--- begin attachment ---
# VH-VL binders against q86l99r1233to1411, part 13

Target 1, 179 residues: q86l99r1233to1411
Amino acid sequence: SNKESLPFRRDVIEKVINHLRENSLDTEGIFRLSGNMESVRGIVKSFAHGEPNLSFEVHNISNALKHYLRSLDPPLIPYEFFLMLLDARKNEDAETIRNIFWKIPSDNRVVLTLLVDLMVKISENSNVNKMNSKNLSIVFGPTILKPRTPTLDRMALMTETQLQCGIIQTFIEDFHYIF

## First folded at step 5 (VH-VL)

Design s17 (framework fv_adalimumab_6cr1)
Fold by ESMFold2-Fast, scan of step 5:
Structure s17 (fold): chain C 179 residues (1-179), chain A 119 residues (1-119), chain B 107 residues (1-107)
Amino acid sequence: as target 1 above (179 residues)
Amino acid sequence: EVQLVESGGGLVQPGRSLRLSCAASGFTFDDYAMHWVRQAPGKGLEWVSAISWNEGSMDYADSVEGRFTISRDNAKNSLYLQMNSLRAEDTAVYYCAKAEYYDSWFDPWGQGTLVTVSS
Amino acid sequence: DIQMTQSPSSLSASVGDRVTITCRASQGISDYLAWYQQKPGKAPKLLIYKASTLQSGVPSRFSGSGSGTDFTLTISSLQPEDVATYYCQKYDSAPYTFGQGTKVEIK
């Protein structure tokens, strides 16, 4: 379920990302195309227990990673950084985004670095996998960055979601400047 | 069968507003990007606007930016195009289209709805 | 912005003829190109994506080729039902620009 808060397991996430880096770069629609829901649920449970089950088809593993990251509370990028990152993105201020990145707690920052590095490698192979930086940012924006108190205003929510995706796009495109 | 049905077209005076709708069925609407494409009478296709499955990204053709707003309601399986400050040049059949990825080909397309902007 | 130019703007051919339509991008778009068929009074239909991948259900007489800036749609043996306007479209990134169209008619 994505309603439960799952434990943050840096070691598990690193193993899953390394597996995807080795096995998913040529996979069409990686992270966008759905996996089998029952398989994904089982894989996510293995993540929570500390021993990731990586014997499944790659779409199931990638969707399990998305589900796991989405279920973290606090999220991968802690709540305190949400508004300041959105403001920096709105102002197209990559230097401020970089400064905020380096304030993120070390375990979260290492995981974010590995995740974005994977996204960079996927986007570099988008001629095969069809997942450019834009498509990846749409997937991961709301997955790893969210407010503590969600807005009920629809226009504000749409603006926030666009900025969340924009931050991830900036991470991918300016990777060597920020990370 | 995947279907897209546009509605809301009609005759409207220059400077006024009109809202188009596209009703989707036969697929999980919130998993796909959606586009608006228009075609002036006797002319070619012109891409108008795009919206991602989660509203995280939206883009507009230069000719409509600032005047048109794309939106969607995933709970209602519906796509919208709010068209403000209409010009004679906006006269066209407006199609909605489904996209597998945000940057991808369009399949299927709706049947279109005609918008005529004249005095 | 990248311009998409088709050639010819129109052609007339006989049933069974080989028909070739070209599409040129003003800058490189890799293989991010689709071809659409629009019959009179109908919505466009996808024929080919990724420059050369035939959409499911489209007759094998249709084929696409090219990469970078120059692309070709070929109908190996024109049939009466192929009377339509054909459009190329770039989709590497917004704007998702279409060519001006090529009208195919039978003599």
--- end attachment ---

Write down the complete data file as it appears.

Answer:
# VH-VL binders against q86l99r1233to1411, part 13

Target 1, 179 residues: q86l99r1233to1411
Amino acid sequence: SNKESLPFRRDVIEKVINHLRENSLDTEGIFRLSGNMESVRGIVKSFAHGEPNLSFEVHNISNALKHYLRSLDPPLIPYEFFLMLLDARKNEDAETIRNIFWKIPSDNRVVLTLLVDLMVKISENSNVNKMNSKNLSIVFGPTILKPRTPTLDRMALMTETQLQCGIIQTFIEDFHYIF

## First folded at step 5 (VH-VL)

Design s17 (framework fv_adalimumab_6cr1)
Fold by ESMFold2-Fast, scan of step 5:
Structure s17 (fold): chain C 179 residues (1-179), chain A 119 residues (1-119), chain B 107 residues (1-107)
Amino acid sequence: as target 1 above (179 residues)
Amino acid sequence: EVQLVESGGGLVQPGRSLRLSCAASGFTFDDYAMHWVRQAPGKGLEWVSAISWNEGSMDYADSVEGRFTISRDNAKNSLYLQMNSLRAEDTAVYYCAKAEYYDSWFDPWGQGTLVTVSS
Amino acid sequence: DIQMTQSPSSLSASVGDRVTITCRASQGISDYLAWYQQKPGKAPKLLIYKASTLQSGVPSRFSGSGSGTDFTLTISSLQPEDVATYYCQKYDSAPYTFGQGTKVEIK
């Protein structure tokens, strides 16, 4: 379920990302195309227990990673950084985004670095996998960055979601400047 | 069968507003990007606007930016195009289209709805 | 912005003829190109994506080729039902620009 808060397991996430880096770069629609829901649920449970089950088809593993990251509370990028990152993105201020990145707690920052590095490698192979930086940012924006108190205003929510995706796009495109 | 049905077209005076709708069925609407494409009478296709499955990204053709707003309601399986400050040049059949990825080909397309902007 | 130019703007051919339509991008778009068929009074239909991948259900007489800036749609043996306007479209990134169209008619 994505309603439960799952434990943050840096070691598990690193193993899953390394597996995807080795096995998913040529996979069409990686992270966008759905996996089998029952398989994904089982894989996510293995993540929570500390021993990731990586014997499944790659779409199931990638969707399990998305589900796991989405279920973290606090999220991968802690709540305190949400508004300041959105403001920096709105102002197209990559230097401020970089400064905020380096304030993120070390375990979260290492995981974010590995995740974005994977996204960079996927986007570099988008001629095969069809997942450019834009498509990846749409997937991961709301997955790893969210407010503590969600807005009920629809226009504000749409603006926030666009900025969340924009931050991830900036991470991918300016990777060597920020990370 | 995947279907897209546009509605809301009609005759409207220059400077006024009109809202188009596209009703989707036969697929999980919130998993796909959606586009608006228009075609002036006797002319070619012109891409108008795009919206991602989660509203995280939206883009507009230069000719409509600032005047048109794309939106969607995933709970209602519906796509919208709010068209403000209409010009004679906006006269066209407006199609909605489904996209597998945000940057991808369009399949299927709706049947279109005609918008005529004249005095 | 990248311009998409088709050639010819129109052609007339006989049933069974080989028909070739070209599409040129003003800058490189890799293989991010689709071809659409629009019959009179109908919505466009996808024929080919990724420059050369035939959409499911489209007759094998249709084929696409090219990469970078120059692309070709070929109908190996024109049939009466192929009377339509054909459009190329770039989709590497917004704007998702279409060519001006090529009208195919039978003599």